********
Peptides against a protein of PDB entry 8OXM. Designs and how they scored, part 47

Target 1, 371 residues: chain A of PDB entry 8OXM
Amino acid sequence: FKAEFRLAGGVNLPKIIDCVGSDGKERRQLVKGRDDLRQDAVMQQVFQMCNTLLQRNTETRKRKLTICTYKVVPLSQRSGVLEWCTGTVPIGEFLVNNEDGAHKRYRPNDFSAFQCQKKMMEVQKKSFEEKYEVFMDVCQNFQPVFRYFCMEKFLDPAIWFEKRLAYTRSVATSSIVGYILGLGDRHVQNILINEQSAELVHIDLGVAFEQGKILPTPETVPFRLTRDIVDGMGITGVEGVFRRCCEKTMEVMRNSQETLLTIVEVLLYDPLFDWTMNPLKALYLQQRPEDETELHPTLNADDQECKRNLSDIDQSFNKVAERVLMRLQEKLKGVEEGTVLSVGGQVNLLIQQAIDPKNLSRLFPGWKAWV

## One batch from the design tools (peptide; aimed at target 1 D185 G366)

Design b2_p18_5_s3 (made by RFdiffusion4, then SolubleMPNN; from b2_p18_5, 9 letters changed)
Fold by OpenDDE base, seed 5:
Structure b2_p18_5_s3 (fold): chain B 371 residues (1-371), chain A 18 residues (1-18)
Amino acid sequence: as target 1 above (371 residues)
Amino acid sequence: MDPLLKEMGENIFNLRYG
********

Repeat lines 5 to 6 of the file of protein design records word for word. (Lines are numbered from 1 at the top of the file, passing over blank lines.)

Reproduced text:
Design b2_p18_5_s3 (made by RFdiffusion4, then SolubleMPNN; from b2_p18_5, 9 letters changed)
Fold by OpenDDE base, seed 5: